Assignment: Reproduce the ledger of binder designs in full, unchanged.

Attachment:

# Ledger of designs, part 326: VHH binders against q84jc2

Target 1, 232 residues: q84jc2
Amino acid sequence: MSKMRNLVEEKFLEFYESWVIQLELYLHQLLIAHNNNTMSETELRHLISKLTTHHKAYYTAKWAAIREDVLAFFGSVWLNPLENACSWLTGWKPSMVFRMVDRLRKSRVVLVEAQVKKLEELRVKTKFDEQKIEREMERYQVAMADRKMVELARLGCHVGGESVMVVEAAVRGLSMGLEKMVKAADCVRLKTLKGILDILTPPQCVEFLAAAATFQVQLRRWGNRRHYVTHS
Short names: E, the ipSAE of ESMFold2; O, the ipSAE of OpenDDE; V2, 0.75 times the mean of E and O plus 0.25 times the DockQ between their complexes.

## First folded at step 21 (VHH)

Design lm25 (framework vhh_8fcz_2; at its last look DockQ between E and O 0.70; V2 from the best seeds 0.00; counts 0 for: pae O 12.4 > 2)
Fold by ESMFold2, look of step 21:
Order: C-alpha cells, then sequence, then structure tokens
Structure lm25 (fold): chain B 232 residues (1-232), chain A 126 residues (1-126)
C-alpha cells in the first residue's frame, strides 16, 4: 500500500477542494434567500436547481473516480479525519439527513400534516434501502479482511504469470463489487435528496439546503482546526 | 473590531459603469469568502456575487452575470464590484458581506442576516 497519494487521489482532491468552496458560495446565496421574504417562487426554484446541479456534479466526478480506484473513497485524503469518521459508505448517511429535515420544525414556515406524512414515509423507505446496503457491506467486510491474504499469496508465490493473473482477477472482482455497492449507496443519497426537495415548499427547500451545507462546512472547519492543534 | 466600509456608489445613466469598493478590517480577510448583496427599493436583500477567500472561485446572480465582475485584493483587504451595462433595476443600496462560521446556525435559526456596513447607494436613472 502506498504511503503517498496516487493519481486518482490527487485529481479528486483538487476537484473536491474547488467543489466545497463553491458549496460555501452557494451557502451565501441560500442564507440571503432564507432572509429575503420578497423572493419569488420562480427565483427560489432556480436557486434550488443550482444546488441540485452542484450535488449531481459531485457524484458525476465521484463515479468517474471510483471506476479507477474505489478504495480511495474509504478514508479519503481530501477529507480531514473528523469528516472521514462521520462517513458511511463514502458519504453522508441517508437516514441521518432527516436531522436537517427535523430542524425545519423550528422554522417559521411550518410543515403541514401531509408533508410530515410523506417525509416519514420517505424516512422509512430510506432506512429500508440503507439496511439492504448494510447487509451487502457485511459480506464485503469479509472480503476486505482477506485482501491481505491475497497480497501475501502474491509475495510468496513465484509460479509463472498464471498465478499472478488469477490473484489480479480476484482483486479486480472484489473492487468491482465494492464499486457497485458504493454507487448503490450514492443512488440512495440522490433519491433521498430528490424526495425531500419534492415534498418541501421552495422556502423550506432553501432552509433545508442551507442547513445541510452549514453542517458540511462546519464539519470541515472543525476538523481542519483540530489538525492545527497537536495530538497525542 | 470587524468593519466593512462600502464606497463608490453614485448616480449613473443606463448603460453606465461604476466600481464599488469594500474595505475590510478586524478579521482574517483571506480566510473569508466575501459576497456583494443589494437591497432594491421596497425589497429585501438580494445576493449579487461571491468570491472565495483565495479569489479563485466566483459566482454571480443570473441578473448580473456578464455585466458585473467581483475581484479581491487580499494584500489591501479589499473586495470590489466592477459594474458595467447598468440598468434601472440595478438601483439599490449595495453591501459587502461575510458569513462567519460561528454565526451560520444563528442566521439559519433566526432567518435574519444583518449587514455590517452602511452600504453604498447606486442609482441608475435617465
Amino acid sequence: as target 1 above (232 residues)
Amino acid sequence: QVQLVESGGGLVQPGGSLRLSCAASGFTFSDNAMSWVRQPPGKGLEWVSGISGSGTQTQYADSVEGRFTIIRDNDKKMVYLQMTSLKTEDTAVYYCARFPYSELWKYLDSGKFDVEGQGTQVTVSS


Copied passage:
# Ledger of designs, part 326: VHH binders against q84jc2

Target 1, 232 residues: q84jc2
Amino acid sequence: MSKMRNLVEEKFLEFYESWVIQLELYLHQLLIAHNNNTMSETELRHLISKLTTHHKAYYTAKWAAIREDVLAFFGSVWLNPLENACSWLTGWKPSMVFRMVDRLRKSRVVLVEAQVKKLEELRVKTKFDEQKIEREMERYQVAMADRKMVELARLGCHVGGESVMVVEAAVRGLSMGLEKMVKAADCVRLKTLKGILDILTPPQCVEFLAAAATFQVQLRRWGNRRHYVTHS
Short names: E, the ipSAE of ESMFold2; O, the ipSAE of OpenDDE; V2, 0.75 times the mean of E and O plus 0.25 times the DockQ between their complexes.

## First folded at step 21 (VHH)

Design lm25 (framework vhh_8fcz_2; at its last look DockQ between E and O 0.70; V2 from the best seeds 0.00; counts 0 for: pae O 12.4 > 2)
Fold by ESMFold2, look of step 21:
Order: C-alpha cells, then sequence, then structure tokens
Structure lm25 (fold): chain B 232 residues (1-232), chain A 126 residues (1-126)
C-alpha cells in the first residue's frame, strides 16, 4: 500500500477542494434567500436547481473516480479525519439527513400534516434501502479482511504469470463489487435528496439546503482546526 | 473590531459603469469568502456575487452575470464590484458581506442576516 497519494487521489482532491468552496458560495446565496421574504417562487426554484446541479456534479466526478480506484473513497485524503469518521459508505448517511429535515420544525414556515406524512414515509423507505446496503457491506467486510491474504499469496508465490493473473482477477472482482455497492449507496443519497426537495415548499427547500451545507462546512472547519492543534 | 466600509456608489445613466469598493478590517480577510448583496427599493436583500477567500472561485446572480465582475485584493483587504451595462433595476443600496462560521446556525435559526456596513447607494436613472 502506498504511503503517498496516487493519481486518482490527487485529481479528486483538487476537484473536491474547488467543489466545497463553491458549496460555501452557494451557502451565501441560500442564507440571503432564507432572509429575503420578497423572493419569488420562480427565483427560489432556480436557486434550488443550482444546488441540485452542484450535488449531481459531485457524484458525476465521484463515479468517474471510483471506476479507477474505489478504495480511495474509504478514508479519503481530501477529507480531514473528523469528516472521514462521520462517513458511511463514502458519504453522508441517508437516514441521518432527516436531522436537517427535523430542524425545519423550528422554522417559521411550518410543515403541514401531509408533508410530515410523506417525509416519514420517505424516512422509512430510506432506512429500508440503507439496511439492504448494510447487509451487502457485511459480506464485503469479509472480503476486505482477506485482501491481505491475497497480497501475501502474491509475495510468496513465484509460479509463472498464471498465478499472478488469477490473484489480479480476484482483486479486480472484489473492487468491482465494492464499486457497485458504493454507487448503490450514492443512488440512495440522490433519491433521498430528490424526495425531500419534492415534498418541501421552495422556502423550506432553501432552509433545508442551507442547513445541510452549514453542517458540511462546519464539519470541515472543525476538523481542519483540530489538525492545527497537536495530538497525542 | 470587524468593519466593512462600502464606497463608490453614485448616480449613473443606463448603460453606465461604476466600481464599488469594500474595505475590510478586524478579521482574517483571506480566510473569508466575501459576497456583494443589494437591497432594491421596497425589497429585501438580494445576493449579487461571491468570491472565495483565495479569489479563485466566483459566482454571480443570473441578473448580473456578464455585466458585473467581483475581484479581491487580499494584500489591501479589499473586495470590489466592477459594474458595467447598468440598468434601472440595478438601483439599490449595495453591501459587502461575510458569513462567519460561528454565526451560520444563528442566521439559519433566526432567518435574519444583518449587514455590517452602511452600504453604498447606486442609482441608475435617465
Amino acid sequence: as target 1 above (232 residues)
Amino acid sequence: QVQLVESGGGLVQPGGSLRLSCAASGFTFSDNAMSWVRQPPGKGLEWVSGISGSGTQTQYADSVEGRFTIIRDNDKKMVYLQMTSLKTEDTAVYYCARFPYSELWKYLDSGKFDVEGQGTQVTVSS